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A Brief Intervention for Hospitalized Patients with Unhealthy Alcohol Use FREE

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The summary below is from the full report titledBrief Intervention for Medical Inpatients with Unhealthy Alcohol Use. A Randomized, Controlled Trial.” It is in the 6 February 2007 issue of Annals of InternalMedicine (volume 146, pages 167-176). The authors are R. Saitz, T.P. Palfai, D.M. Cheng, N.J. Horton, N. Freedner, K. Dukes, K.L. Kraemer, M.S. Roberts, R.T. Guerriero, and J.H. Samet.

Ann Intern Med. 2007;146(3):I-22. doi:10.7326/0003-4819-146-3-200702060-00001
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What is the problem and what is known about it so far?

Unhealthy alcohol use damages health. It can hurt relationships; increase risks for accidents and violence; and causes problems with the liver, brain, and heart. A form of unhealthy alcohol use known as “risky drinking” does not always signal alcohol dependence, but it does put people at risk for future problems. Several standard questions can help identify people who have such alcohol problems as risky drinking or dependence. Brief counseling by doctors or other health care professionals in outpatient settings can help people cut back or stop drinking if they are drinking too much. It is not known whether brief counseling delivered to patients during a hospital stay can reduce unhealthy alcohol use.

Why did the researchers do this particular study?

To find out if brief counseling delivered during hospitalization decreases alcohol use in patients who reported risky drinking and helps link dependent patients to services to help with alcohol problems.

Who was studied?

341 patients drinking risky amounts who were hospitalized in an urban hospital. The researchers defined risky drinking as more than 14 drinks per week or 5 or more drinks per occasion for men younger than 66 years and as more than 11 drinks per week or 4 or more drinks per occasion for all women and for men 66 years and older.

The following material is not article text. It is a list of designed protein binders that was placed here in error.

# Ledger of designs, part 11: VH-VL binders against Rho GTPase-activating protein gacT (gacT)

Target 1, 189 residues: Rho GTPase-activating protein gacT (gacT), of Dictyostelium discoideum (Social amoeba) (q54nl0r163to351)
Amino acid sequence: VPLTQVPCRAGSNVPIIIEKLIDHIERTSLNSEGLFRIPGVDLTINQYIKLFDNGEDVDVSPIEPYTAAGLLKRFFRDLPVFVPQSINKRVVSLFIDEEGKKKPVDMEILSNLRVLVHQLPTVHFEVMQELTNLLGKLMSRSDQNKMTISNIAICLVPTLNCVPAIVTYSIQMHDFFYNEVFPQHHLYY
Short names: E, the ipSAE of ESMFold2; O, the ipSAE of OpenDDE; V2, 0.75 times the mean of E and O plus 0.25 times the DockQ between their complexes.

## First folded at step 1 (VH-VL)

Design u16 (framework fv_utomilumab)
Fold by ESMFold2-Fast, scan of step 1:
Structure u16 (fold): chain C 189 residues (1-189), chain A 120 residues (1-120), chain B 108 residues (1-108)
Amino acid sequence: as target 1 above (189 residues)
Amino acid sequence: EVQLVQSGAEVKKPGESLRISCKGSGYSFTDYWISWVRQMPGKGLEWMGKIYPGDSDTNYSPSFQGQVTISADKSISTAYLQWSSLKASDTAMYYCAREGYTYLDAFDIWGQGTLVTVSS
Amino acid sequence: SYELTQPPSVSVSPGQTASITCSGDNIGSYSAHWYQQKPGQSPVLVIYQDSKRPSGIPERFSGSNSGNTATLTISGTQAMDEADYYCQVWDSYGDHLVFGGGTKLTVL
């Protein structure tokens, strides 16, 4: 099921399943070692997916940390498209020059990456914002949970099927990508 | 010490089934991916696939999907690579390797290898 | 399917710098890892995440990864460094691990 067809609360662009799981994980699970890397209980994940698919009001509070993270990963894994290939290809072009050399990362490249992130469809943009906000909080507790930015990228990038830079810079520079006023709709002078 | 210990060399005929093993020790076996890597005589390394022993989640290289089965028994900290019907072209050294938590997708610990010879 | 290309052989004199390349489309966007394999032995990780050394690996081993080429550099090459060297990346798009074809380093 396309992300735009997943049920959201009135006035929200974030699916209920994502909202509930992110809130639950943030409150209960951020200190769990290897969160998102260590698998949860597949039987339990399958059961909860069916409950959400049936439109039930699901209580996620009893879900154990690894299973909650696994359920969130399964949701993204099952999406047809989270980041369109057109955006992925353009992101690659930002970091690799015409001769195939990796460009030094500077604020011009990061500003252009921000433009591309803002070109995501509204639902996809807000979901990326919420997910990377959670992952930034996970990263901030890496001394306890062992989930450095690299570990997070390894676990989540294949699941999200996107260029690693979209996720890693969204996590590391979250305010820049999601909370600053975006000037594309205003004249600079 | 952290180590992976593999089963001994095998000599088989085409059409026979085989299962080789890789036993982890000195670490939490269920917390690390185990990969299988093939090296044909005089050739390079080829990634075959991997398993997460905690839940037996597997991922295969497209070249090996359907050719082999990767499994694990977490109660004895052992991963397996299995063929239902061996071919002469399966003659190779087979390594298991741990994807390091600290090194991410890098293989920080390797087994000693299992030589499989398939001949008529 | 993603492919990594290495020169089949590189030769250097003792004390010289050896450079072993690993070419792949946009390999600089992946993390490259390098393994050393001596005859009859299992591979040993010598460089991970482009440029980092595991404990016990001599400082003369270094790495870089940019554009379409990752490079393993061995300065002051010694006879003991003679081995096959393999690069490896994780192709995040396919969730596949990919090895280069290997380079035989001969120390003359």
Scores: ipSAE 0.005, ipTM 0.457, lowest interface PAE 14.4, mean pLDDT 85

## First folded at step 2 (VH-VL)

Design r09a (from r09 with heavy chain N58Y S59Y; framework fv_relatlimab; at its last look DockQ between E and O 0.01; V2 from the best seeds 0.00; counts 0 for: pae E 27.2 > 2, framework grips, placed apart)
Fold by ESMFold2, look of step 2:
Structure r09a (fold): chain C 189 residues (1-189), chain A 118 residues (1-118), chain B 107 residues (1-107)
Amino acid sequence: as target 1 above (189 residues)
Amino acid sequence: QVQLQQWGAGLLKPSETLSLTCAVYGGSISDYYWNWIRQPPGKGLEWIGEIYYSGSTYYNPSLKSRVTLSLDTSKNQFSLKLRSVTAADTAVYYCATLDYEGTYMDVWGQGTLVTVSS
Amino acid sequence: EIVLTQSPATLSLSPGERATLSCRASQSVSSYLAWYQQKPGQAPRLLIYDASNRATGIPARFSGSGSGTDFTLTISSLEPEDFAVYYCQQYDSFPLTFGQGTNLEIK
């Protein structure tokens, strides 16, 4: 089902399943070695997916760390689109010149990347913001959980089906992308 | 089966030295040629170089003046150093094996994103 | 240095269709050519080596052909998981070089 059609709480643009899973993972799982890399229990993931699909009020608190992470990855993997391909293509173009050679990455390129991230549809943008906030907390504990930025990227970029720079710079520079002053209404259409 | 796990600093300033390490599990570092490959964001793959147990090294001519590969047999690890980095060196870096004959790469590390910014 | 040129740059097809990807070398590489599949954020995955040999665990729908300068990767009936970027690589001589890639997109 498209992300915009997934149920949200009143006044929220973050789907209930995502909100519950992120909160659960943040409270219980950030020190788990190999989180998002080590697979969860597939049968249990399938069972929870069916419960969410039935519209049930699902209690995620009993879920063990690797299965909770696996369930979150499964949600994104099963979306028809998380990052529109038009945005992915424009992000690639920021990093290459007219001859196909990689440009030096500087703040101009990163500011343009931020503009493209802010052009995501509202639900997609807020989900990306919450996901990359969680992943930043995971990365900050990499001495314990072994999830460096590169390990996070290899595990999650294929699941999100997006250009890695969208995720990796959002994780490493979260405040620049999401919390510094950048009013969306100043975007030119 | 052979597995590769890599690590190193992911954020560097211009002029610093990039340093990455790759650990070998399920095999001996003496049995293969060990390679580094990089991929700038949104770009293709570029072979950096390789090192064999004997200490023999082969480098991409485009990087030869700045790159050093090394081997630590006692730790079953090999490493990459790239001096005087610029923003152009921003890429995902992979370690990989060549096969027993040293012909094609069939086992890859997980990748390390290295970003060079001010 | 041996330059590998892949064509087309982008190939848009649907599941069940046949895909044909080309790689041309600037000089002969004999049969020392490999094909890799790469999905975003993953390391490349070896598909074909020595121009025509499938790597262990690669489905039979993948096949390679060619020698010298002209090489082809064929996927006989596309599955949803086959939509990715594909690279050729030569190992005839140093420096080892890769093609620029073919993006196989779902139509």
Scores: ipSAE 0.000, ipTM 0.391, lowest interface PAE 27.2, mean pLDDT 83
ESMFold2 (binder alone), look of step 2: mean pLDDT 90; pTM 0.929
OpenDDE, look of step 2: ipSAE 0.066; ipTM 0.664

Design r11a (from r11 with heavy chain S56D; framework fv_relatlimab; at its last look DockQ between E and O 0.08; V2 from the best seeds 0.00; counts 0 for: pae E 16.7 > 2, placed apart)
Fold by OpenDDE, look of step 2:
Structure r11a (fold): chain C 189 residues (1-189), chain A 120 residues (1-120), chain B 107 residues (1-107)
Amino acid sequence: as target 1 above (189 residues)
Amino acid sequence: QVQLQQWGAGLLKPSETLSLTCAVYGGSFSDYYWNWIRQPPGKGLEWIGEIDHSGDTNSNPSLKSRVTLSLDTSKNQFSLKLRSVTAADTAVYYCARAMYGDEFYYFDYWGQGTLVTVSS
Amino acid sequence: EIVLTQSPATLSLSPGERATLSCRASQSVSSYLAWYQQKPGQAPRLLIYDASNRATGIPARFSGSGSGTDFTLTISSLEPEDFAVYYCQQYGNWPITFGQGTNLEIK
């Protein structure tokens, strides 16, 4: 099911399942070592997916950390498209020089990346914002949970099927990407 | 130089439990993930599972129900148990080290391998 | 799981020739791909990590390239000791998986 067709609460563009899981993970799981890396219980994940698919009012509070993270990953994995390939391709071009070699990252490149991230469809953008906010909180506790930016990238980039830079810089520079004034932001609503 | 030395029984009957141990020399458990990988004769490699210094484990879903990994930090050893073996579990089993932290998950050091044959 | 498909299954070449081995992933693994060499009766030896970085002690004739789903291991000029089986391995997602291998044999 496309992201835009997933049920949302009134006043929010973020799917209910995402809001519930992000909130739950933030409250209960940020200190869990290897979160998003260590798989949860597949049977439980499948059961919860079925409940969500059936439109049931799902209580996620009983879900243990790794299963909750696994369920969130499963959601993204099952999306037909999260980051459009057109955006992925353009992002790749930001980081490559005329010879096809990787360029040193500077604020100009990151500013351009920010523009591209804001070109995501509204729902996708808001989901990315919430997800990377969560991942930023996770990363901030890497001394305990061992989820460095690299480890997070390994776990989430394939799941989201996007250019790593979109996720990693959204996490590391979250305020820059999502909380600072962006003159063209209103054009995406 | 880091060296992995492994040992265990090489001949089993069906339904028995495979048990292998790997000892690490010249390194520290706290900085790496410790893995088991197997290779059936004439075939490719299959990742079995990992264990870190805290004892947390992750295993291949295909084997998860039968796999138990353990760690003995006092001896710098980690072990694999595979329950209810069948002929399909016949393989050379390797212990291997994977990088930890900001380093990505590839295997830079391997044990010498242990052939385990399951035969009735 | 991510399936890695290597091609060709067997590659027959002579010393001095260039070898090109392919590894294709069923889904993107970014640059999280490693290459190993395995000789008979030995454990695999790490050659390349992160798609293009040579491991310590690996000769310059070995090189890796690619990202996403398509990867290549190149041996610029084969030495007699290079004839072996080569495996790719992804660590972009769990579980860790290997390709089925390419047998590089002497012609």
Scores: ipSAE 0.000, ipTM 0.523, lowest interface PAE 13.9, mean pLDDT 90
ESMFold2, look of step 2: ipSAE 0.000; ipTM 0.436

How was the study done?

The researchers used standard questionnaires to ask patients about alcohol use. They used this information to determine whether people had alcohol dependence in addition to risky drinking behaviors. Next, about half of the patients received either 30 minutes of alcohol-related counseling by trained counselors before they left the hospital. The other half of the patients were simply told that they could discuss their alcohol use with their doctors. Twelve months later, the researchers contacted patients to see whether their alcohol intake decreased. They also asked patients with alcohol dependence whether they had received any specific care to help with their drinking problem since hospital discharge.

What did the researchers find?

Of the 341 patients in the study, 261 had alcohol dependence. The rest drank risky amounts but were not dependent. Patients who received counseling were not more likely to have reduced alcohol intake at 12 months than those who did not receive in-hospital counseling. Alcohol-dependent patients who received brief counseling in the hospital also were not more likely to have received alcohol-related care than those who did not receive the in-hospital counseling.

What were the limitations of the study?

Patients who did not receive counseling were told that they could discuss their alcohol use with their doctors. This is more alcohol-related advice than typically received in hospital settings and could at least partly explain the lack of difference between the groups.

What are the implications of the study?

Brief counseling for hospitalized patients who drink unhealthy amounts of alcohol is not sufficient for reducing alcohol use or for linking dependent patients to assistance. Other strategies for reducing unhealthy alcohol use are required.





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